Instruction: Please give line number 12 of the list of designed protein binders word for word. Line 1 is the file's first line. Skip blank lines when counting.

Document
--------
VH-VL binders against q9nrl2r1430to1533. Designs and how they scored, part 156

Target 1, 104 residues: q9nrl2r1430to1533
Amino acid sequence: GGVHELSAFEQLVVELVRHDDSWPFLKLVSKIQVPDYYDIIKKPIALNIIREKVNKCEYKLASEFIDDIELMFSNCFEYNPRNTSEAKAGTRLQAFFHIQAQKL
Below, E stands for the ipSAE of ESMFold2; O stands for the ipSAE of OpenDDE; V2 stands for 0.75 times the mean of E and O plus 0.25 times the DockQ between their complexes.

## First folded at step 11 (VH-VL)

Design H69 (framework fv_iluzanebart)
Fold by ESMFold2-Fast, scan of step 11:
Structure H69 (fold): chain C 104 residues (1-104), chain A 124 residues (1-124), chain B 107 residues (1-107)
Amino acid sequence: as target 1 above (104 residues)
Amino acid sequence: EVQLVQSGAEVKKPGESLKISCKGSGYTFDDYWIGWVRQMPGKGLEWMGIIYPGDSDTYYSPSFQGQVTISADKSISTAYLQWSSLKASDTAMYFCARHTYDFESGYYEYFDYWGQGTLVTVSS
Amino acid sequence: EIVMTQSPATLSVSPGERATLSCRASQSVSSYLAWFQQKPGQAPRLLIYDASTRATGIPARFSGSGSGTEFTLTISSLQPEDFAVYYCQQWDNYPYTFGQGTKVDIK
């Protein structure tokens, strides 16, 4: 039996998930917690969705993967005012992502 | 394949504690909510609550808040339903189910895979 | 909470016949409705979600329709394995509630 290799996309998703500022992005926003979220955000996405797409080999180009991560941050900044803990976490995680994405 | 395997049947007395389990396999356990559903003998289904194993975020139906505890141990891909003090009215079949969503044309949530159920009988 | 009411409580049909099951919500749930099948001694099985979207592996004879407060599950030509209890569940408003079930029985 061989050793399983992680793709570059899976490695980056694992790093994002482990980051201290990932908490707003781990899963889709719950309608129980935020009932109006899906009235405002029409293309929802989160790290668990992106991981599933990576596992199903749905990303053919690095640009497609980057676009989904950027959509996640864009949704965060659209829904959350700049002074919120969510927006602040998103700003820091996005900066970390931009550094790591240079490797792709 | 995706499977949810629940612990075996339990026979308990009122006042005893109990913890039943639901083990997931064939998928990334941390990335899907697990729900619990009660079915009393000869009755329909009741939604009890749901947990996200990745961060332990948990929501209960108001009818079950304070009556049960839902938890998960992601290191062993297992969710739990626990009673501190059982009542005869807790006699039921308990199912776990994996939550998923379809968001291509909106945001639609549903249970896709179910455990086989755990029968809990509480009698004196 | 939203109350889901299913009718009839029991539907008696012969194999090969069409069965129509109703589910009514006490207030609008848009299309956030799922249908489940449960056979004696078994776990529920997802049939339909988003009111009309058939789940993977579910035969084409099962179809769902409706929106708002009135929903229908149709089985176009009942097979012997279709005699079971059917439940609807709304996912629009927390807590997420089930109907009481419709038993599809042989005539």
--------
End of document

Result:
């Protein structure tokens, strides 16, 4: 039996998930917690969705993967005012992502 | 394949504690909510609550808040339903189910895979 | 909470016949409705979600329709394995509630 290799996309998703500022992005926003979220955000996405797409080999180009991560941050900044803990976490995680994405 | 395997049947007395389990396999356990559903003998289904194993975020139906505890141990891909003090009215079949969503044309949530159920009988 | 009411409580049909099951919500749930099948001694099985979207592996004879407060599950030509209890569940408003079930029985 061989050793399983992680793709570059899976490695980056694992790093994002482990980051201290990932908490707003781990899963889709719950309608129980935020009932109006899906009235405002029409293309929802989160790290668990992106991981599933990576596992199903749905990303053919690095640009497609980057676009989904950027959509996640864009949704965060659209829904959350700049002074919120969510927006602040998103700003820091996005900066970390931009550094790591240079490797792709 | 995706499977949810629940612990075996339990026979308990009122006042005893109990913890039943639901083990997931064939998928990334941390990335899907697990729900619990009660079915009393000869009755329909009741939604009890749901947990996200990745961060332990948990929501209960108001009818079950304070009556049960839902938890998960992601290191062993297992969710739990626990009673501190059982009542005869807790006699039921308990199912776990994996939550998923379809968001291509909106945001639609549903249970896709179910455990086989755990029968809990509480009698004196 | 939203109350889901299913009718009839029991539907008696012969194999090969069409069965129509109703589910009514006490207030609008848009299309956030799922249908489940449960056979004696078994776990529920997802049939339909988003009111009309058939789940993977579910035969084409099962179809769902409706929106708002009135929903229908149709089985176009009942097979012997279709005699079971059917439940609807709304996912629009927390807590997420089930109907009481419709038993599809042989005539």